Citizens driving change


Progress has also been made by supporting women as autonomous agents and enabling them to drive change for themselves. This includes enhancing their ability to participate in decision-making, investing in them as individuals, building confidence, facilitating collective action and raising awareness of rights.

It is widely acknowledged that the greatest obstacles to better health for women are not medical in nature, but are largely determined by their social, political and economic conditions. Studies have consistently shown that socioeconomic differentials are the clearest indicators of the status of women’s health. These factors significantly influence women’s ability to participate in their own health-care decision-making, health-care access and health outcomes (Box 13).


We must ensure that every woman, child and adolescent is empowered to become what they choose to be. Building partnerships and working at the local level will be key if we are to achieve real results and build a better future for them.

H.E. Ms Marie-Claude Bibeau

Minister of International Development and La Francophonie of Canada
Member of the High-Level Steering Group for Every Woman Every Child

64 %

Now in Bangladesh, people bear 64% of the expense for health services, which often pushes people below the poverty level.

Dr Arefin Omar Islam

Chair of the Executive Committee of White Ribbon Alliance, at the National Citizens’ Hearing, Bangladesh

Supporting women’s empowerment involves fostering an environment that enables them to access resources, through employment opportunities or loans, as well as focusing on the broader multidimensional nature of women’s autonomy, including skills development and participation.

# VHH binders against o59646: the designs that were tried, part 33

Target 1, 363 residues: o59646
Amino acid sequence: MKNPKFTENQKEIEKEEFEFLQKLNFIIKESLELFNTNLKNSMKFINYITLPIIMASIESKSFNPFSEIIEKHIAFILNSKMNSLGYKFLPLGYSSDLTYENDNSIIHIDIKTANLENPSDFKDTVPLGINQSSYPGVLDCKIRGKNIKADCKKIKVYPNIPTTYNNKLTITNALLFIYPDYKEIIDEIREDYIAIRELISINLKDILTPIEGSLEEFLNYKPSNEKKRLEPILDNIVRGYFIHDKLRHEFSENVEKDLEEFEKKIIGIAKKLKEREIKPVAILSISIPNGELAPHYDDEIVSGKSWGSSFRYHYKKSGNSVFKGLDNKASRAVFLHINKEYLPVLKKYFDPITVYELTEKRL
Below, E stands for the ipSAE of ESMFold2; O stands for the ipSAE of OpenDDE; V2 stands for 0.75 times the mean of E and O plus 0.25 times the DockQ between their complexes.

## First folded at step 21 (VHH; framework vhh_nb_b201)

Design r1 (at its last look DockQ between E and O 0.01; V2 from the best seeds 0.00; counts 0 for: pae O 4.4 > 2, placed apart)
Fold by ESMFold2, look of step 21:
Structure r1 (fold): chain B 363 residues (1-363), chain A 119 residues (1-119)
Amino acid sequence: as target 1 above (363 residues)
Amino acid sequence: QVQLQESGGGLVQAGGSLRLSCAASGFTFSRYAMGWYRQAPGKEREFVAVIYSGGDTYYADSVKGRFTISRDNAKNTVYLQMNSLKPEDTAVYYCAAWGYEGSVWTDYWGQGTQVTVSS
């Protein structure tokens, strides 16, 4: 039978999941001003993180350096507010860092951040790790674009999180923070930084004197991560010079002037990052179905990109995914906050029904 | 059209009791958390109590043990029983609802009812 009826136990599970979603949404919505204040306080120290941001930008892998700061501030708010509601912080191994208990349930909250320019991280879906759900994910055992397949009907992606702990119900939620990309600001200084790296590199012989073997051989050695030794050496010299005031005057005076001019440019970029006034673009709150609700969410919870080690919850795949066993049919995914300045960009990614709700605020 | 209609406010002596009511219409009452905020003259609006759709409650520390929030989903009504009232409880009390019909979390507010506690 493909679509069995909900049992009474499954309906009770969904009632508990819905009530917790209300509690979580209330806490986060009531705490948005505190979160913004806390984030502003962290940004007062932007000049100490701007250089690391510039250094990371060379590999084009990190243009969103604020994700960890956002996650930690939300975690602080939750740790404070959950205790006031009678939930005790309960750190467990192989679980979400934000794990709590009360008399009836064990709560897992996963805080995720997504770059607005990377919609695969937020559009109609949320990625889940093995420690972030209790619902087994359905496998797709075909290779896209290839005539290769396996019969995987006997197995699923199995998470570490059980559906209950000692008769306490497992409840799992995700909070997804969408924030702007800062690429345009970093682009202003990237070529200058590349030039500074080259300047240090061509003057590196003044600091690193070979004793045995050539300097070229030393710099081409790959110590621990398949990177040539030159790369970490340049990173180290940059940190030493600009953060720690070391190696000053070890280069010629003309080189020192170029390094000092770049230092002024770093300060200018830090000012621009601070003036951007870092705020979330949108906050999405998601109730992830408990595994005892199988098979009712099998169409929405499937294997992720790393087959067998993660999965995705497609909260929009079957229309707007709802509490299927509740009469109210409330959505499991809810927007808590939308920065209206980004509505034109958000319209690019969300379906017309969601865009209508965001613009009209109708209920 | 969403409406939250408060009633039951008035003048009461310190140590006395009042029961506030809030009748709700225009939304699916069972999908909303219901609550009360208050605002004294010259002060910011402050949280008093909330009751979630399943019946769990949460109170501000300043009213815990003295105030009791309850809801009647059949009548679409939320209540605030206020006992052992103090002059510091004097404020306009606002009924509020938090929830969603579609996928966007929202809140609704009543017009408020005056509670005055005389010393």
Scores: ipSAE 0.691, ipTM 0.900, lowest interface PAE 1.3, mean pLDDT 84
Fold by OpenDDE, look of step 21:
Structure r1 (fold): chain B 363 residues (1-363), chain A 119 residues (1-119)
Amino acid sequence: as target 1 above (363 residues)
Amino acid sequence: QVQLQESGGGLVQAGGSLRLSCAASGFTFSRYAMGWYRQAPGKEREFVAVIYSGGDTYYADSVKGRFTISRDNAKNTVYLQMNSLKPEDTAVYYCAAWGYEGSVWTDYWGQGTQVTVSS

Box 13.

Increasing uptake and use of services through women’s empowerment

In Cameroon’s Far North region, the poorest in the country, H6 has supported efforts to address the root causes of low utilization of health facilities and lack of health-seeking behaviour since 2014. More than 70 women’s groups received technical and material support to develop income-generating activities and to promote RMNCAH. The women’s groups carried out activities such as awareness-raising on RMNCAH and the importance of accessing services, counselling for women, and financial support to women who cannot afford to access services. This approach catalysed the women’s financial empowerment, and also facilitated their access to health services, particularly for childbirth in health facilities.157



There is growing recognition of the potential for citizen-led accountability. Both the SDGs and the EWEC Global Strategy call for accountability frameworks to be inclusive, participatory, transparent and people-centred. However, for citizen-led accountability initiatives to thrive, deliver results and be incorporated into broader accountability frameworks operating at national and global levels, a concerted effort must be made to engage citizens and inform them of their rights. Such efforts are also essential for ensuring that citizens’ voices are heard by decision-makers at all levels of government: local efforts operating in isolation have limited reach and potential, resulting in “a voice without teeth”.158 With the support structures and amplification of voice provided by a wider network, duty-bearers are more receptive to citizens’ asks and demands.

World Vision, Save the Children, International Planned Parenthood Federation and White Ribbon Alliance (WRA) formed a partnership in 2015, pooling their social accountability-related networks to reduce duplication and achieve more effective work jointly. This partnership works collaboratively with state and government institutions and decision-makers to foster trust between duty-bearers and rights-holders. The partners have launched a number of highly successful initiatives, including the following.